Flag Day is today
WORTHINGTON -- Take a moment today to consider the U.S. flag.
Thirteen stripes -- one for each of the original 13 colonies.
Fifty stars -- one for each state.
Sewn by Betsy Ross? That piece of lore is up for debate.
According to usflag.org, a website dedicated to this symbol of our nation, historians have never been able to prove that Ross, a Philadelphia seamstress, stitched together the first flag. When he was general of the Continental Army, George Washington relied on Ross to embroider his shirt ruffles. Her grandson, William Canby, later (in 1870, 94 years after the incident was supposed to take place) gave his account of how Washington and two representatives of Congress showed up on her doorstep with a rough drawing of the flag, and Ross suggested they use five-pointed stars instead of six-pointed ones.
Numerous historians have tried to substantiate Canby's story utilizing government records, Washington's diaries and other sources, but have found no data to prove the claim.
Today is Flag Day, a U.S. observance officially added to the calendar by President Harry Truman in 1949. But the origins of Flag Day are traced to 1885, when Bernard J. Cigrand, a 19-year-old teacher in Waubeka, Wis., placed a 10-inch, 38-star flag in a bottle on his desk and then assigned his students to write essays on the flag and its significance.
Cigrand's assignment commemorated Congress' adoption of the Stars and Stripes as the flag of the United States on June 14, 1777. It was also the start of Cigrand's long and fervent campaign to bring about a national recognition and observance of Flag Day.
According to the National Flag Day Foundation: "The crowning achievement of his life came at age 50 when President Wilson, on May 30, 1916, issued a proclamation calling for a nation wide observance of Flag Day. Then in 1949, President Truman signed an Act of Congress designating the 14th day of June every year as National Flag Day. On June 14th, 2004, the 108th U.S. Congress voted unanimously on H.R. 662 that Flag Day originated in Ozaukee County, Wis."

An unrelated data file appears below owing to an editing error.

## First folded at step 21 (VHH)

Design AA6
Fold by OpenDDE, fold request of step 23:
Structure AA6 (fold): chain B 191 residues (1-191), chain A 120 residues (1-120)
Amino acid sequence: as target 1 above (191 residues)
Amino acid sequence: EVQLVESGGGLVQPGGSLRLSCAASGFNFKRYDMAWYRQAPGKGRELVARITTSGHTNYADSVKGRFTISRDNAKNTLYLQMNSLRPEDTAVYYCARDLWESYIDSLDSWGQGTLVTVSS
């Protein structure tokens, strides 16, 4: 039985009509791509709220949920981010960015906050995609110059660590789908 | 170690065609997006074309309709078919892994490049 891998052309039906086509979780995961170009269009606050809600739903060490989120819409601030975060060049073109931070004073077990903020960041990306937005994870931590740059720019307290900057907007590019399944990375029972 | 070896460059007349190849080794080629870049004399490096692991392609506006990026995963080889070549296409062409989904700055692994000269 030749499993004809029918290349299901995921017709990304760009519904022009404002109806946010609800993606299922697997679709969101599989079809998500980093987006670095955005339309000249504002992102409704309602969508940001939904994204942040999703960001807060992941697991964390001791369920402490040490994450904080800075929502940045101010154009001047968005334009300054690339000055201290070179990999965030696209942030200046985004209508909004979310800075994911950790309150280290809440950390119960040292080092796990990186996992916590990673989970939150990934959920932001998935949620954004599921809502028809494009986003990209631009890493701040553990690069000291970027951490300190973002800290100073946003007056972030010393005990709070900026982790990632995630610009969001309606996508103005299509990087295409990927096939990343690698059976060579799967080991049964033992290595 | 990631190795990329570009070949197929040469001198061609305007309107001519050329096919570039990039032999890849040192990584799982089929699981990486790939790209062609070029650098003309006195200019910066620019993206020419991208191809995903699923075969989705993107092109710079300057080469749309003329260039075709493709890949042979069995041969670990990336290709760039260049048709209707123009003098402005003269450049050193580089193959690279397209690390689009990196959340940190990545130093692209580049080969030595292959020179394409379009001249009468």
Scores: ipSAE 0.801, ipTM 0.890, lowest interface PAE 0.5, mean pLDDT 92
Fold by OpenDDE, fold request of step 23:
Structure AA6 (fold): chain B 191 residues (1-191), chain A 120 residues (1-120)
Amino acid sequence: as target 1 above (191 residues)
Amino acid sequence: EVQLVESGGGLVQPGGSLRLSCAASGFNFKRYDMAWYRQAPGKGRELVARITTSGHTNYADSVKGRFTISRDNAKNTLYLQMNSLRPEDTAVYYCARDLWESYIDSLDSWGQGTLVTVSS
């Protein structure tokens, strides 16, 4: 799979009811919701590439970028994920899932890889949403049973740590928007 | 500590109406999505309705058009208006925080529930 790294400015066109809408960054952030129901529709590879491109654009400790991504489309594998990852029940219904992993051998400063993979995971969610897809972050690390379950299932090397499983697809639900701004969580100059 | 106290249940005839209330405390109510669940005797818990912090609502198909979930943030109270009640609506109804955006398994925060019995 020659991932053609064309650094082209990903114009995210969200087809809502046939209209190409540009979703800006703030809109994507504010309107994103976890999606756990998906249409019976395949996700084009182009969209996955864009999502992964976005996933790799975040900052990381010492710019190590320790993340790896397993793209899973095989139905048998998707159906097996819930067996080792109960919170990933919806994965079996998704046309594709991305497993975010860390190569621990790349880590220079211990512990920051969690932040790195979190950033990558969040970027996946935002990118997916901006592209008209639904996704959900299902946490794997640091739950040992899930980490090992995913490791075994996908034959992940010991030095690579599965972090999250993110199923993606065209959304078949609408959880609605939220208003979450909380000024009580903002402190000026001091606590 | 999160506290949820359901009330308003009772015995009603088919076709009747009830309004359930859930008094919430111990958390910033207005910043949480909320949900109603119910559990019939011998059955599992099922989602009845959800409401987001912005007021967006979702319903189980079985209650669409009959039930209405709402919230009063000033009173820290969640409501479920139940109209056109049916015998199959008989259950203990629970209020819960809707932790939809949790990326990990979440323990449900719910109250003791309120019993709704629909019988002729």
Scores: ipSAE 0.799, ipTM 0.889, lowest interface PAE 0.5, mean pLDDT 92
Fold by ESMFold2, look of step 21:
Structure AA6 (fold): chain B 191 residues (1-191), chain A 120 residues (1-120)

So what does one do on Flag Day?
In Waubeka, the birthplace of Flag Day, the community celebrates with a patriotic program and a parade.
The National Museum of American History in Washington will today host a special Flag Day naturalization ceremony for 20 candidates from around the world.
In Virginia, a skydiving company promotes a Flag Day tandem jump.
Locally, members of the Veterans of Foreign Wars, American Legion and Elks Lodge and local Boy Scouts will conduct a flag retirement ceremony at 9 p.m. today at Olson Park, near the walk bridge. Anyone with old flags is encouraged to drop them at the Elks Lodge or bring them to the ceremony, during which the old flags will be burned, per U.S. Code Title 4, Chapter 1, Section 8, Paragraph K.
"The flag, when it is in such condition that it is no longer a fitting emblem for display, should be destroyed in a dignified way, preferably by burning."
One last bit of flag trivia -- "Our Flag," a book published in 1977 by the House of Representatives, offers the following explanation of the symbolism of the stars and stripes.
"The star is a symbol of the heavens and the divine goal to which man has aspired from time immemorial; the stripe is symbolic of the rays of light emanating from the sun."